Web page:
How Do YOU Follow Social Justice Rules?
While I do agree with much of the social justice rulebook, I have learned over time to use my best judgment based on the situation.
In Chinese, we have a saying: 规矩是死的, 人是活的. Translated directly, it means that “rules are dead, people are live.” What that means is that rules are rigid, while people are flexible. And sometimes, the rigidness of the rules may not fit the ever shifting contexts of real life. So as people, we need to be flexible to interpret the rules based on the context of the situation.
And there are lots of things to consider when the application of this rule comes up. How safe do you feel in the environment? Will it compromise your ability to make a living? Is the group/person receptive to have a conversation? What is your energy level? What is your mental state? How often have you been addressing these things lately, and how does the stress impact you? How much time and energy do you commit towards social justice beyond call outs?
And I've worked with clients who beat themselves up for not being the perfect activist. These are incredible people who have dedicated much of their life towards social justice. And it pains me to watch them beat themselves up for not being able to perfectly follow the social justice rulebook. There's a lot to be said about trauma, perfectionism, codependency, and following social justice rules as activists. I talk more about here in a few podcasts here, here, and here.
Setting Soft Guidelines in "Following Rules"
As I mentioned before, I see rules as a general suggestion, and my decision to follow or not follow these rules will be based on the immediate context, and also the context within my life as a whole.
When it comes to the social justice rule of calling out microaggression, I find that setting up some soft guidelines can be helpful. They're "soft" guidelines, because as mentioned, it all depends on the context. I'll offer up my own process and learnings as examples.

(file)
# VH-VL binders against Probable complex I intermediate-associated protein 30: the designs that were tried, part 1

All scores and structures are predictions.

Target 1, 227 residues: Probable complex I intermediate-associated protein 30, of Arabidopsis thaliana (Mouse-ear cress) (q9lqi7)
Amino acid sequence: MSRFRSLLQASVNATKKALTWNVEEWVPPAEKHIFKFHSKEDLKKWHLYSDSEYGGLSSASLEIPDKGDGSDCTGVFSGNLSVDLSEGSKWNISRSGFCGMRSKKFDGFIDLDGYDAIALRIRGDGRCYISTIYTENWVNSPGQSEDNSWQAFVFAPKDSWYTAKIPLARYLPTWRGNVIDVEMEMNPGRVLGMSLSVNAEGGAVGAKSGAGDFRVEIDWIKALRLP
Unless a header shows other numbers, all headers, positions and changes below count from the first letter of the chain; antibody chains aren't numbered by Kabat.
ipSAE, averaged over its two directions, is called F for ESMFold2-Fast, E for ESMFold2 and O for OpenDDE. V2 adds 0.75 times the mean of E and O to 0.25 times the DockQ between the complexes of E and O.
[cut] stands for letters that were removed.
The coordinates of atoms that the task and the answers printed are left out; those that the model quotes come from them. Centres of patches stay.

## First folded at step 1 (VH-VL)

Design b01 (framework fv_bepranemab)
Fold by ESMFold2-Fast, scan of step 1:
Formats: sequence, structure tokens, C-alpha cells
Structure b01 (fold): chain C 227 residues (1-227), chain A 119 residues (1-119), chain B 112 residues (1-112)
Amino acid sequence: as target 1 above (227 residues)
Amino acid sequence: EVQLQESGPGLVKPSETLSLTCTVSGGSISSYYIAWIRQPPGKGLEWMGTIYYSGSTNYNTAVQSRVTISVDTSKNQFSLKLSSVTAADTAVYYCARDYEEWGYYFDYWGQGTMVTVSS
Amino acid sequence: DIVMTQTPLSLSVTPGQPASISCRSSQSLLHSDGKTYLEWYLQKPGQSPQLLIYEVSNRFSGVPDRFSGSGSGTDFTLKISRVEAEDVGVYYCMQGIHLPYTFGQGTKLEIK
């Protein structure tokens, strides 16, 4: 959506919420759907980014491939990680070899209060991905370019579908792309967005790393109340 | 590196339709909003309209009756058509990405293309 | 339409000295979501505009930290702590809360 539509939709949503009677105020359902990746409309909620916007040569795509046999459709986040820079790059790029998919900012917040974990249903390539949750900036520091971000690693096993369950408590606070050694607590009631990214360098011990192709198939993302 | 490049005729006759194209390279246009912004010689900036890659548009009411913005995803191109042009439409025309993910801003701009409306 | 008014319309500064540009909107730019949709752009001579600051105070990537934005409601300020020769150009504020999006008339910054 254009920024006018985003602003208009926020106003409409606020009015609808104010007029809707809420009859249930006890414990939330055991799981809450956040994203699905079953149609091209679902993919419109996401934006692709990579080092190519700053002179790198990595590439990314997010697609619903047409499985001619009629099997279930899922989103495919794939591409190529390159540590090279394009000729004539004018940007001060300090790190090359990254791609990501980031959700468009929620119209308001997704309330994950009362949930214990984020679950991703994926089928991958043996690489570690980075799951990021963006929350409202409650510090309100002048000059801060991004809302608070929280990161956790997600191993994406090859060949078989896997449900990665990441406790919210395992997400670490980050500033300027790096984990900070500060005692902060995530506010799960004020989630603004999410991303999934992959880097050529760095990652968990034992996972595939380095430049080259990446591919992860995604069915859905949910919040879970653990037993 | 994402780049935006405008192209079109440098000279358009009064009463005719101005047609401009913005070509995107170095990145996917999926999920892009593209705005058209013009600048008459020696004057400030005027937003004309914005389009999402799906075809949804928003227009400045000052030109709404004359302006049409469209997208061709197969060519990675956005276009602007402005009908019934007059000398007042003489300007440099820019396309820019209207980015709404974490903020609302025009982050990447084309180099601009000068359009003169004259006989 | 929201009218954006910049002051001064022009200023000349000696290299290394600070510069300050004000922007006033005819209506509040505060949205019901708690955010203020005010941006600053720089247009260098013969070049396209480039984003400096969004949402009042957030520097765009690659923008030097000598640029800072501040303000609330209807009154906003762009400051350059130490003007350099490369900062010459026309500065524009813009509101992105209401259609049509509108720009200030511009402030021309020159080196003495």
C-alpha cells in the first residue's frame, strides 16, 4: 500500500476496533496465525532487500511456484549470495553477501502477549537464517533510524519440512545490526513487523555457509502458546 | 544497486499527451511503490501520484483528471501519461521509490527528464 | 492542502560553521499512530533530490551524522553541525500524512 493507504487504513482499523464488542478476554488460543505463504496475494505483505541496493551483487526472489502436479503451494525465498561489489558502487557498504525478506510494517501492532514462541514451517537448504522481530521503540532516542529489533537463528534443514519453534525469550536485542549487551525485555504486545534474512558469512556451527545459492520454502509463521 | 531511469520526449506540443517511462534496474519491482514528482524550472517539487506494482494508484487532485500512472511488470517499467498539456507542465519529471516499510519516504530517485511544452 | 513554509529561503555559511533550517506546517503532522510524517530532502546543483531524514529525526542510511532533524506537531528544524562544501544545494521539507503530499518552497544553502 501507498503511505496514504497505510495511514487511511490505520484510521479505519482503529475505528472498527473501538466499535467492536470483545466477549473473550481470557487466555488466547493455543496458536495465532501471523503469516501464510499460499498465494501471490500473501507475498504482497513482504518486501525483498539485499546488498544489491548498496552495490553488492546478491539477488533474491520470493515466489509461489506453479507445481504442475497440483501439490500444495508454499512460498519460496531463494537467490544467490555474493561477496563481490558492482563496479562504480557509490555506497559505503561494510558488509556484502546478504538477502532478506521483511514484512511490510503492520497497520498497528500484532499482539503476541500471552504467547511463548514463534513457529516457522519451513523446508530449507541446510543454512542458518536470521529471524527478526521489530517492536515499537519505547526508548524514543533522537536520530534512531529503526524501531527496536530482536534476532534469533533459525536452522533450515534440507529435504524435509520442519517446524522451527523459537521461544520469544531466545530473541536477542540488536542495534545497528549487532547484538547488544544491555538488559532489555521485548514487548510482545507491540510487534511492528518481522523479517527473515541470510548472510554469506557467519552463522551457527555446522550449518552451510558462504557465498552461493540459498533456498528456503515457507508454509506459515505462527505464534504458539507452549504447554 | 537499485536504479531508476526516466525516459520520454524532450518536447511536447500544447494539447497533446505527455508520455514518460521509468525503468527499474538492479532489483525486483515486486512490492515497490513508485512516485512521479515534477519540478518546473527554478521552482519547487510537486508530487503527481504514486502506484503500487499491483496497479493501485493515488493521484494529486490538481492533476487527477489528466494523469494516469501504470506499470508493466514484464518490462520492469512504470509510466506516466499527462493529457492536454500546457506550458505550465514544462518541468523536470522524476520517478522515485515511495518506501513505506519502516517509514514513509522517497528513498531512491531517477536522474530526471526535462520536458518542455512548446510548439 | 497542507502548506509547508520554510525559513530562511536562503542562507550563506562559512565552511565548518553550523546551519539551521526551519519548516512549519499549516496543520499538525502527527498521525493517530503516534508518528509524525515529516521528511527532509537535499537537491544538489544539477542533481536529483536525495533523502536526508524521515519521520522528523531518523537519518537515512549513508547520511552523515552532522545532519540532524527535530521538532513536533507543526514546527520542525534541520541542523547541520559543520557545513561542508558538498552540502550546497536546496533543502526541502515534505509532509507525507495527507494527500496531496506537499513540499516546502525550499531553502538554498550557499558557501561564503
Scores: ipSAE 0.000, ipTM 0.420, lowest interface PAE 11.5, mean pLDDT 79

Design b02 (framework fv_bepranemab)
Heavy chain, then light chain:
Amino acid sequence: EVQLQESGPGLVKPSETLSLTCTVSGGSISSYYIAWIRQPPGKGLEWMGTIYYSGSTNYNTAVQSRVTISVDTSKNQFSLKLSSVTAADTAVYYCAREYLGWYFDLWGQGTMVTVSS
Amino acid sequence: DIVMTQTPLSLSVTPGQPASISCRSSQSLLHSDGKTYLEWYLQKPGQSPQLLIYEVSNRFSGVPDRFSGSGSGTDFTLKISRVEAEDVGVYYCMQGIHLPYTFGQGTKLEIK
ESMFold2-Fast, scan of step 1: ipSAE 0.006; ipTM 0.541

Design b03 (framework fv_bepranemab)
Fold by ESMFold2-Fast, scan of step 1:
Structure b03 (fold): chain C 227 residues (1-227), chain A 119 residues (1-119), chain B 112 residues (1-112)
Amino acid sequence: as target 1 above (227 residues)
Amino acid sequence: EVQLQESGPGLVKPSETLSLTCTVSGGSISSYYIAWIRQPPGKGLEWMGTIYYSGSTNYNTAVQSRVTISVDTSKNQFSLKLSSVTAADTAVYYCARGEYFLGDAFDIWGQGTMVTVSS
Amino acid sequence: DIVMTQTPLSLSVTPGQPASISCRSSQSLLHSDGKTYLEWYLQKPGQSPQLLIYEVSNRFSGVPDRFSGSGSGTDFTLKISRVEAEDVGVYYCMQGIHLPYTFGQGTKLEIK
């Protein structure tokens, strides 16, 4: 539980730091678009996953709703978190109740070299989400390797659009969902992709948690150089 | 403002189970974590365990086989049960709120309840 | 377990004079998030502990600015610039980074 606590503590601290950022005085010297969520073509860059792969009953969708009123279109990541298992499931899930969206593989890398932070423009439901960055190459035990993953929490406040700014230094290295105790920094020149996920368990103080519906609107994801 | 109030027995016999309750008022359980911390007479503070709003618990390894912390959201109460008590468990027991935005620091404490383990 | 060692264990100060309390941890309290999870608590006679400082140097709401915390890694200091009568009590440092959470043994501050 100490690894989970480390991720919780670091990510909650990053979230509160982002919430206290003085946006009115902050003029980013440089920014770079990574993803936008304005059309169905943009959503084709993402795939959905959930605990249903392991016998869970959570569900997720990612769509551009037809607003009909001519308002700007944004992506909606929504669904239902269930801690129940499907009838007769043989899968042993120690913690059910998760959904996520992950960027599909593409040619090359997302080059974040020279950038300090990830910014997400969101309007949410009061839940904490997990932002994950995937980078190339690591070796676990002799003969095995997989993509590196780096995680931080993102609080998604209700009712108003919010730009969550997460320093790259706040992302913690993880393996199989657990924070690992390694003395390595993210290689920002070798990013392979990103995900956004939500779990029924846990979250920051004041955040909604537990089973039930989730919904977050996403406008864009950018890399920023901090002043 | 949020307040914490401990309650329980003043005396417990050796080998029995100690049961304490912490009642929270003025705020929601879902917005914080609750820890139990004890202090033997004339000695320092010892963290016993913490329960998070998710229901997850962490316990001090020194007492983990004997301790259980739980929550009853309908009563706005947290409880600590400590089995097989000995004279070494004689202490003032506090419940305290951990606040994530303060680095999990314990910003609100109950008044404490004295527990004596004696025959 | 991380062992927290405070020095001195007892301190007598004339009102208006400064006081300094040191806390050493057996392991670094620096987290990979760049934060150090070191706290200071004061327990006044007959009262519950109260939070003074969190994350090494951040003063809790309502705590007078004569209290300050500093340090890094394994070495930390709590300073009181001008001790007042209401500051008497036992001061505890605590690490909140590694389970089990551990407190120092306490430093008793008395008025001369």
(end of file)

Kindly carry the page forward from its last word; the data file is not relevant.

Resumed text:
I've learned the hard way why it's generally not advisable to call people out online or in online group chats. And I've also learned the hard way that certain groups and individuals are not receptive to social justice conversations. I rarely call out microaggressions in these settings.
I've learned that I need to create moments in my life where my social justice brain isn't cranked up to 100. Which is huge, because as a recovering hustle&grind perfectionist, I often push myself to burning out, then shaming myself for burning out. This has really taught me to prioritize the type of social justice work that is most important to me: creating micro change by faciliating trauma healing through decolonizing therapy.
I also learned to give people the benefit of the doubt, ESPECIALLY people who I know share the same social justice values as I do. I don't want to immediately go into "teaching mode" or "call out mode," because I know where their heart is at. And I know I would also appreciate a similar trust and grace from these friends, when I inevitably slip up with my own microaggression.
These are just my own examples of setting soft guidelines. I encourage you to trust your instincts and trust your ability to reflect, to make the best and most ethical decision on how to interpret the social justice rulebook. And over time, we will continuously learn, change, and adapt. I would argue that this is the true spirit of social justice.
As always, thanks for tuning in. If you found this helpful, share with your peeps. You can also get my free ebook 4 Steps to Liberation.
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Therapy for Asians
MSW, RSW | he/him
I help Asians go from feeling trapped to becoming self-liberated.